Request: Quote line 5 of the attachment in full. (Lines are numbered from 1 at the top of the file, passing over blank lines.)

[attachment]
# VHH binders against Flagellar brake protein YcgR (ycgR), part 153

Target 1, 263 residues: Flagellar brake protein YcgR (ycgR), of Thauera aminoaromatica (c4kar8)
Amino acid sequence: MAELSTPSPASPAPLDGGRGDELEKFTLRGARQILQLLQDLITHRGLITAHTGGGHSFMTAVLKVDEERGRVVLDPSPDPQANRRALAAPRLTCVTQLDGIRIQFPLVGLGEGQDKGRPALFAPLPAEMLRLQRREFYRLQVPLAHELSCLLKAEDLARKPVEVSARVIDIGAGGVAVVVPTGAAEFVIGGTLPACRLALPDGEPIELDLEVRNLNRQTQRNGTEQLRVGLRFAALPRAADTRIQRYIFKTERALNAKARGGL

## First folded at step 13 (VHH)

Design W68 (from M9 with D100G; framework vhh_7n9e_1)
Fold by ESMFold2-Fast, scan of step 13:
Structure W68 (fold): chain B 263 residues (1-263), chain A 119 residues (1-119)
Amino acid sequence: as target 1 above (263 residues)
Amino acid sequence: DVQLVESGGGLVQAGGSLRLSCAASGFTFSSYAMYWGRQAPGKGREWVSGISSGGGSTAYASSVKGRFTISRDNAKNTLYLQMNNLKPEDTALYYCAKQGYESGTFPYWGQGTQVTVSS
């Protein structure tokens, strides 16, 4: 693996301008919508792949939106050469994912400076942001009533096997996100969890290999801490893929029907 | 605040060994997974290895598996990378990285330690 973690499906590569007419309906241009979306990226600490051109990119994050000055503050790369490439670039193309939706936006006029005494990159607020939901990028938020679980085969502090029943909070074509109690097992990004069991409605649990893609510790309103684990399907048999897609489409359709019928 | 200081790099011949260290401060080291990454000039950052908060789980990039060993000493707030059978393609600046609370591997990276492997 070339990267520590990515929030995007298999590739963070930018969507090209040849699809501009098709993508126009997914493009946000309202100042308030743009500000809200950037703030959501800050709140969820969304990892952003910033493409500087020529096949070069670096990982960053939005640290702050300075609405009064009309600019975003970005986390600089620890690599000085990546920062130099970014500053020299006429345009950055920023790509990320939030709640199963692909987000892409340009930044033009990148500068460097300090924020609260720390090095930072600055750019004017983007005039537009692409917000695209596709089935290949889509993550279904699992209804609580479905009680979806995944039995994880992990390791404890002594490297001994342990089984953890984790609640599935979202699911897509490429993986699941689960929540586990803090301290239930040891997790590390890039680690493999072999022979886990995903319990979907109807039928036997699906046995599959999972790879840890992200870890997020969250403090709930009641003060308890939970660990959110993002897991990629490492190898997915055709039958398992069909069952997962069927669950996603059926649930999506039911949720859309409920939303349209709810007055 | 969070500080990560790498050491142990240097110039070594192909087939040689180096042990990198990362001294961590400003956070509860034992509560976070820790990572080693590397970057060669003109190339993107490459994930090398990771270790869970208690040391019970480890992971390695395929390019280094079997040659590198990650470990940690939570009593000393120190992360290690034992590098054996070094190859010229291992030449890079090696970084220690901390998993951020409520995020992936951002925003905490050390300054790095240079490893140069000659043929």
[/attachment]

Design W68 (from M9 with D100G; framework vhh_7n9e_1)